March

March consisted of a flurry of several more sanctions. One of the most notable ones was banning the importation of Russian oil, coal, and liquified natural gas which was announced on March 8, 2022.

Other relevant sanctions included travel bans going into Russia, banning transactions between the different businesses within the defense, marine, aerospace, and electronics sectors in Russia and Belarus to United States entities, restricting more than 300 high-class and powerful Russian figures, and solidifying financial sanctions against Russia that were already put in place in addition to some new ones.

During this same month, the United States, European Union, United Kingdom, Japan, Canada, France, Italy, and Germany reconvened in two separate meetings to announce increased import tariffs on Russia, eliminating their World Trade Organization membership benefits, and denying them access to World Bank and International Monetary Fund (IMF) to eliminate their borrowing capabilities.

April

Sanctions introduced in April  further separated Russia from the most profitable sectors within the U.S., including:

  • Russian darknet and ransomware entities; Hydra and Garantex
  • Alrosa, the largest Russian diamond mining company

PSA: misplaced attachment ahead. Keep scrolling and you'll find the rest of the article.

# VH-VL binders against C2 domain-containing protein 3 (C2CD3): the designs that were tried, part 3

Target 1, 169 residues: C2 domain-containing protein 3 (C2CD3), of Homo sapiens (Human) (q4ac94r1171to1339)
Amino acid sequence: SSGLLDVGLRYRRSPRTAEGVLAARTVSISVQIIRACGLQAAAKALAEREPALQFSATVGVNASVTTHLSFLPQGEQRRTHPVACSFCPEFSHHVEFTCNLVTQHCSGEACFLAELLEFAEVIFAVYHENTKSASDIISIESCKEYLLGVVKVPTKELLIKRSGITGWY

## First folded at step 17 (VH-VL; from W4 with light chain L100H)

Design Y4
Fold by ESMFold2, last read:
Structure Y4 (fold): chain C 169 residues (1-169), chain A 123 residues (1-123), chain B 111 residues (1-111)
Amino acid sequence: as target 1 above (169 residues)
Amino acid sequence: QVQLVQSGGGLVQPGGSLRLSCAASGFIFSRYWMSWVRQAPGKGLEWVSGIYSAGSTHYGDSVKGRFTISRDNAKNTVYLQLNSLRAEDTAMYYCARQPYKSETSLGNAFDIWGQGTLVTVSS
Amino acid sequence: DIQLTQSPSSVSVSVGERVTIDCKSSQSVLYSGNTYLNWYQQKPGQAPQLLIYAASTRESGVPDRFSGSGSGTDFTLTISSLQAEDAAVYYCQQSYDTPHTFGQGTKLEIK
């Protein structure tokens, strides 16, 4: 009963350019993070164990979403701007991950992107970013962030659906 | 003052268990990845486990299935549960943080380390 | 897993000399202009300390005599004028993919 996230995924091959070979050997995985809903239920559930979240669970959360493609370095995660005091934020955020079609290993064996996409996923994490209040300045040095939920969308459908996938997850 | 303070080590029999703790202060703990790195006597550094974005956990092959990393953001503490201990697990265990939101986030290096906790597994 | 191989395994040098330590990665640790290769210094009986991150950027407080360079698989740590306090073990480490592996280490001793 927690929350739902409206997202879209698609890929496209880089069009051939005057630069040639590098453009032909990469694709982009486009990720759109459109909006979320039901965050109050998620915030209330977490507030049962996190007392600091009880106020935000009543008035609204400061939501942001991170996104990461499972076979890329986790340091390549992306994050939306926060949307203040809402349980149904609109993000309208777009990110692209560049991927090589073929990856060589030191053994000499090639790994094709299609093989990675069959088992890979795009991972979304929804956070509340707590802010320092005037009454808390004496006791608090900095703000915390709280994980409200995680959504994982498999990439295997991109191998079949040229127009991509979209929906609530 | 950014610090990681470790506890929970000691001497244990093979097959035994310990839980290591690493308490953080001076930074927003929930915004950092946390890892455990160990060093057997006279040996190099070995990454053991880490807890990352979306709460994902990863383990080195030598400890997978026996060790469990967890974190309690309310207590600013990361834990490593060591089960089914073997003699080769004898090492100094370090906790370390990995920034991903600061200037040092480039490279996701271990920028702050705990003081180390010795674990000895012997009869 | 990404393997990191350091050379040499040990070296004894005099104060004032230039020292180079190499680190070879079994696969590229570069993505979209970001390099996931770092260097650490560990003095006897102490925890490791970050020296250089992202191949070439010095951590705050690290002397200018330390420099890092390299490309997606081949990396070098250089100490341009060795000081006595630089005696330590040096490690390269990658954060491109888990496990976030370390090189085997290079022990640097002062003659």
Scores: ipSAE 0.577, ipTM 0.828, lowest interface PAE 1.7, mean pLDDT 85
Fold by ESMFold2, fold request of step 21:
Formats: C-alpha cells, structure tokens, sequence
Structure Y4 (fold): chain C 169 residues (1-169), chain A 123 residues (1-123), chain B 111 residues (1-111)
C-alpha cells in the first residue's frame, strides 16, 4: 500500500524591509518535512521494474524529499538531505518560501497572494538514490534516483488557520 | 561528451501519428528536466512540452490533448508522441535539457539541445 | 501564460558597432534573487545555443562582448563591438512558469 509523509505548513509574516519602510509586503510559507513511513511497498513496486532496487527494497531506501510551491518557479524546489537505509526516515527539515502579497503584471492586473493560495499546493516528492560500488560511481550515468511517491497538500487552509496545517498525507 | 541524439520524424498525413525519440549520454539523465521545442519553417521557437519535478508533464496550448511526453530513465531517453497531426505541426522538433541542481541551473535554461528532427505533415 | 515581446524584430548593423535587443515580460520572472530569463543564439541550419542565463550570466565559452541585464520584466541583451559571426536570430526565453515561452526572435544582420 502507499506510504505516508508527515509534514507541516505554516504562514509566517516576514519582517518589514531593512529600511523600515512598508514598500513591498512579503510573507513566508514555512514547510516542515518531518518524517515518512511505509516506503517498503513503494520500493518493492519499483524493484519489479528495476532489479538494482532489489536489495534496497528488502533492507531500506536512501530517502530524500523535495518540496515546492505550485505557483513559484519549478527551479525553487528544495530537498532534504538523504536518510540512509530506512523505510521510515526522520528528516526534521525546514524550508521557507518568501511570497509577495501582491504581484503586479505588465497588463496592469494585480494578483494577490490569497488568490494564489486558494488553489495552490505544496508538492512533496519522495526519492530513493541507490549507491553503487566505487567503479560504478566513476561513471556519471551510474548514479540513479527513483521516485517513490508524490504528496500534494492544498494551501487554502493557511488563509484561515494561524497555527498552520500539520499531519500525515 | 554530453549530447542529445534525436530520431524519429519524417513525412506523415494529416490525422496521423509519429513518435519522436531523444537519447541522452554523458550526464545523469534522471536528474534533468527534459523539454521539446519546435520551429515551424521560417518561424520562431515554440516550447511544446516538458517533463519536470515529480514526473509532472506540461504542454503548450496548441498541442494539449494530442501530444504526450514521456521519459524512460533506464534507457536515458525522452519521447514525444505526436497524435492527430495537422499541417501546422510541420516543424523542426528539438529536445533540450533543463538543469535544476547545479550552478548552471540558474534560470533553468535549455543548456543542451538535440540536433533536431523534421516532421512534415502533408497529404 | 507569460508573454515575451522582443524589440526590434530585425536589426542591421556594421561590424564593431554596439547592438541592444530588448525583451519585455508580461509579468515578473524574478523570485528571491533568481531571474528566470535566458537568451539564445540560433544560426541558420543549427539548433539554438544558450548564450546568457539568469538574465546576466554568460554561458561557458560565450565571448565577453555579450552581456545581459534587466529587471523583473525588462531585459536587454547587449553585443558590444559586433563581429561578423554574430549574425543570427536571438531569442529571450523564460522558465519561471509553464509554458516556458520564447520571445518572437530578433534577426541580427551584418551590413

• Banning Russian and Russian-affiliated vessels from entering U.S. waters
  • Russian virtual currency mining companies; Transkapitalbank, Bitriver, Tsargrad, and more
  • Temporary denial orders towards Russian aircraft carriers Aeroflot, Azur Air, and UTair for evading previous sanctions

However, one of the most notable events during this month was the two laws President Biden passed on April 8, 2022.

The first, named “Ending Importation of Russian Oil Act”, bans the importation of any energy-related products classified under Chapter 27 of the Harmonized Tariff Schedule from the Russian Federation. This law also strictly prohibits investments in anything that would aid Russia in the takeover of Ukraine.

It is, however, written into this law that the acting president would be able to lift this ban after 90 days of submitting a certification to Congress.

The second law, titled “Suspending Normal Trade Relations with Russia and Belarus Act”, removed both Russia and Belarus from the ‘Normal Trade Relations’ – Column 1 – of the Harmonized Trade Schedule and placed them in Column 2 with much higher rates than Normal Trade Relation countries.